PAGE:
Plenary Council takes next step in discernment journey

The four-year journey of discernment for the Fifth Plenary Council took a step forward this week, with Council Members invited to reflect on proposals emerging from the Council’s first assembly, held last October.

Towards the Second Assembly: A Working Document for Members offers a focus for Members’ continuing prayer and reflection, especially during the coming month. It includes proposals drafted as part of the process of preparing resolutions for the Council’s second assembly in July.

The Members will spend the month of March in personal and shared reflection on the document, prepared in four sections by expert writing groups.

Members will then provide their reflections to the Council’s drafting committee, which will work with other Council committees and advisors to revise, refine and consolidate the proposals, in anticipation of their publication several weeks before the second assembly.

Plenary Council vice president Bishop Shane Mackinlay, addressing Members last night, said the document “is something which is a work in progress for Members”.

“It’s not just the work of committees or experts or writing groups,” he said.

“It is the next step in the process we are undertaking together of preparing resolutions for the second assembly of the Plenary Council.

“The contribution of Members over the coming month is critical to this,” Bishop Mackinlay said.

Towards the Second Assembly draws primarily on the “fruits” of the first assembly’s discernment, discussion and contributions, published in December 2021.

The December document articulated the first assembly’s raw proposals, which were later gathered into four themes:

  • A Deeper Communion Enriched by Diversity;
  • Ecclesial Leadership and Governance – Growing as Disciples and Servants of the Gospel;
  • To Witness to Faith, Hope and Love as Missionary Disciples in the World;
  • To Proclaim God’s New Creation as People of Prayer, Healing and Hope.

Towards the Second Assembly shows further movement of the Spirit; it emerges from discussion, reflection, shared prayer and collaborative writing,” Bishop Mackinlay explained.

“It moves forward ideas from the earlier documents, gently reshaping or clarifying them.”

Each section is based on one of the four themes, and begins with scriptural and theological background for its focus and then offers possibilities for consideration.

Members have also received a resource to guide them through a process of individual prayer and reflection and, if possible, a spiritual conversation as part of a small group. The final step in the reflective process invites Members to make a submission to the drafting committee, based on the fruits of their prayer and reflection.

That input will be an essential component for the continued reshaping of the work remaining before the final propositions are ready for discernment and decision at the second assembly.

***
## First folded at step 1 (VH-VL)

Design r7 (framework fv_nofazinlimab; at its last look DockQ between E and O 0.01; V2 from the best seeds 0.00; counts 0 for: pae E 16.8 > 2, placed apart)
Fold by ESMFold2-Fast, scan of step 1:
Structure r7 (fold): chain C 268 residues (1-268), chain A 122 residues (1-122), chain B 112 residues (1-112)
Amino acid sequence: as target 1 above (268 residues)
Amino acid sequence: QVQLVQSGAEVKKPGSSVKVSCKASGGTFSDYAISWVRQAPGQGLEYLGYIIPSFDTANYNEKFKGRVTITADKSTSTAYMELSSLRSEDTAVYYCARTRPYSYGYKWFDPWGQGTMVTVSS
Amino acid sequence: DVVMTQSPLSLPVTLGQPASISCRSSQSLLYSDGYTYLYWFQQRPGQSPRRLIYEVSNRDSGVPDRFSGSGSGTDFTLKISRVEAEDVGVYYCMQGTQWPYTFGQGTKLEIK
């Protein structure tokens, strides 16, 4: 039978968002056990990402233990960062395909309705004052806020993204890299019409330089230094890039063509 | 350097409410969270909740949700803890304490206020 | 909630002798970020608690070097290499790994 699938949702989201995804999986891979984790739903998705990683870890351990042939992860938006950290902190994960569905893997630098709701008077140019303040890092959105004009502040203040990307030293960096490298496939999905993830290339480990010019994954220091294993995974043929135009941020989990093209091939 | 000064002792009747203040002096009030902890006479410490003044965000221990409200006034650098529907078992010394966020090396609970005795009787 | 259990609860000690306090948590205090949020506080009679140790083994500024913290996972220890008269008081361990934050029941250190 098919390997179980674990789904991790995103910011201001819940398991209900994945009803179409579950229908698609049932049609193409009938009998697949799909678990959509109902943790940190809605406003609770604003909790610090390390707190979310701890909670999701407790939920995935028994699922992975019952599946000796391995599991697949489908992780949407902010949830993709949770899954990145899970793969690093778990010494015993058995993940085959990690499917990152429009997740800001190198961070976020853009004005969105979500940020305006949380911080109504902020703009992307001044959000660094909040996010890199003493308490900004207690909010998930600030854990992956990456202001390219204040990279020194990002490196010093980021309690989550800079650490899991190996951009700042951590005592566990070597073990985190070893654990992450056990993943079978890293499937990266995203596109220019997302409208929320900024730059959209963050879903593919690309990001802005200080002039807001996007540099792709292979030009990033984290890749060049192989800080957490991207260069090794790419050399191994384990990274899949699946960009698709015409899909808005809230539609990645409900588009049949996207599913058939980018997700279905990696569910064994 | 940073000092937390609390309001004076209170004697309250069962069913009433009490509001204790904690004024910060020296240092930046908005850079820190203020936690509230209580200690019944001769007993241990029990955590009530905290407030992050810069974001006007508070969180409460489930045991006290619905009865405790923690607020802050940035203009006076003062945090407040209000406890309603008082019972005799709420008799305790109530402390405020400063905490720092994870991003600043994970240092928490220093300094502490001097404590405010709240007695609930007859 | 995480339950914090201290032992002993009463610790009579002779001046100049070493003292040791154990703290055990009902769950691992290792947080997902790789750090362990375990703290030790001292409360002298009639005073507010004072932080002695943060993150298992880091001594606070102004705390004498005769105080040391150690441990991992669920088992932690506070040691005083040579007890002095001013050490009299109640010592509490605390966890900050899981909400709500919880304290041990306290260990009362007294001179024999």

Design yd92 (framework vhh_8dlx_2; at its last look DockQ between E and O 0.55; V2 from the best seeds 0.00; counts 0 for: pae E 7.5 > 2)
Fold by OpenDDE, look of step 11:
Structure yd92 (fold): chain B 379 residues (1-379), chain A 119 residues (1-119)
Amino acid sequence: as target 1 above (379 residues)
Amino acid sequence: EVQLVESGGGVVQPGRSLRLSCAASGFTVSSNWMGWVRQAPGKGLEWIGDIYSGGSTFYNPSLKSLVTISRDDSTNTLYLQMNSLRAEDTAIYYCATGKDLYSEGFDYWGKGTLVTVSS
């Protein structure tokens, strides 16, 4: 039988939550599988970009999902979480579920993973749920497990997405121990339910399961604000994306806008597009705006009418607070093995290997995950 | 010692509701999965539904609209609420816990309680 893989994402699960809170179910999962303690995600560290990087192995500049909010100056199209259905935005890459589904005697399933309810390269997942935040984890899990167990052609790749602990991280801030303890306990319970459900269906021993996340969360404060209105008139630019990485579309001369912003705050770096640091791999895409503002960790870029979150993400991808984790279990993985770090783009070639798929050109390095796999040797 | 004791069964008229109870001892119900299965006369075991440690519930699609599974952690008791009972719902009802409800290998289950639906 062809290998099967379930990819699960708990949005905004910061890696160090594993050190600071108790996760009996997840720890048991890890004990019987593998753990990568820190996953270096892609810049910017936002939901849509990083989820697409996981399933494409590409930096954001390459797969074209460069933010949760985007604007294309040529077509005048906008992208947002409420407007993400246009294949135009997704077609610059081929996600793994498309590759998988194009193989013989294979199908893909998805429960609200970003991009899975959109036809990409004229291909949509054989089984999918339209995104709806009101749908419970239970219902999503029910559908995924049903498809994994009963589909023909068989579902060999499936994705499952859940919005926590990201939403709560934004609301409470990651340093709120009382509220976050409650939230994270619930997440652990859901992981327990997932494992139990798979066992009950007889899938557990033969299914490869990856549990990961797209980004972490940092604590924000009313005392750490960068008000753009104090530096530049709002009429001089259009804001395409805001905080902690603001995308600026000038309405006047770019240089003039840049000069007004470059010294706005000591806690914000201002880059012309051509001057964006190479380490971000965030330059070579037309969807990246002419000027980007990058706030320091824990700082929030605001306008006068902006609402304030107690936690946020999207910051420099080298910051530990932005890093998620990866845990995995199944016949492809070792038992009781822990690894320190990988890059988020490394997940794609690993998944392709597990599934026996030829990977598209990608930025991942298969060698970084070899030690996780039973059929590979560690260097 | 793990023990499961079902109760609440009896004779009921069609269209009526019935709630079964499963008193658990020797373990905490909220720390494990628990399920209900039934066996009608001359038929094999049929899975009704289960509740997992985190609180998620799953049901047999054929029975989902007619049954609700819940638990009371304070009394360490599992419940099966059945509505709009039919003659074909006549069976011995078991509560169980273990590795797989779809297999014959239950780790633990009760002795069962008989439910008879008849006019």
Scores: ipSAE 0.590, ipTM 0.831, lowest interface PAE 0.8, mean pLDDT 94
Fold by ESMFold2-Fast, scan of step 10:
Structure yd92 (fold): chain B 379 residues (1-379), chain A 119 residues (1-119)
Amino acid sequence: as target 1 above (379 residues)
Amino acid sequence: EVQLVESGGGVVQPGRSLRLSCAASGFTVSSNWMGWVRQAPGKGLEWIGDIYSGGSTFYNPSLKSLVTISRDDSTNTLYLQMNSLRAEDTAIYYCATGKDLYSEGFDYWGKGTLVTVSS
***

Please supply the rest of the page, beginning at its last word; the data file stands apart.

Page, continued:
“The Steering Committee entrusts this ongoing process to the Holy Spirit and looks forward to the fruits of the Members’ discernment during March,” Bishop Mackinlay said.

Bishop Mackinlay asked the Catholic community to continue to lift up the Plenary Council and its Members in prayer, “which has been a driving force behind our four-year journey”.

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One thought on “Plenary Council takes next step in discernment journey

  1. Peter Johnstone

    This ACBC media blog reports that Plenary Council Members are to spend the month of March individually and in groups reflecting on a working document (prepared by organiser-appointed writing groups) which draws primarily on the so-called ‘fruits’ of the first assembly, published in December 2021 as ‘First Assembly Proposals from Small Groups and Individual Members’. These published ‘proposals’ of the First Assembly of the Plenary Council of the Australian Catholic Church are neither ‘assembly proposals’ nor ‘fruits’ of the assembly. No matter how genuine the “Members’ continuing prayer and reflection”, the source is flawed in that it has been derived primarily from anonymous individuals; these ‘proposals’ were not even considered by the Plenary Council assembly whose members had been appointed under canon law to identify the ‘sense of faith’ of Australian Catholics, building on contributions from the whole Australian Church over three and a half years. Plenary Council members must ensure that matters to be considered by the Second Assembly are not limited by this flawed process which an only produce a flawed outcome. The first item of business for the Second Assembly of the Plenary Council should be for Plenary Council members to review the resultant flawed Agenda and to extend the Assembly to permit proper consideration of the state of our Church.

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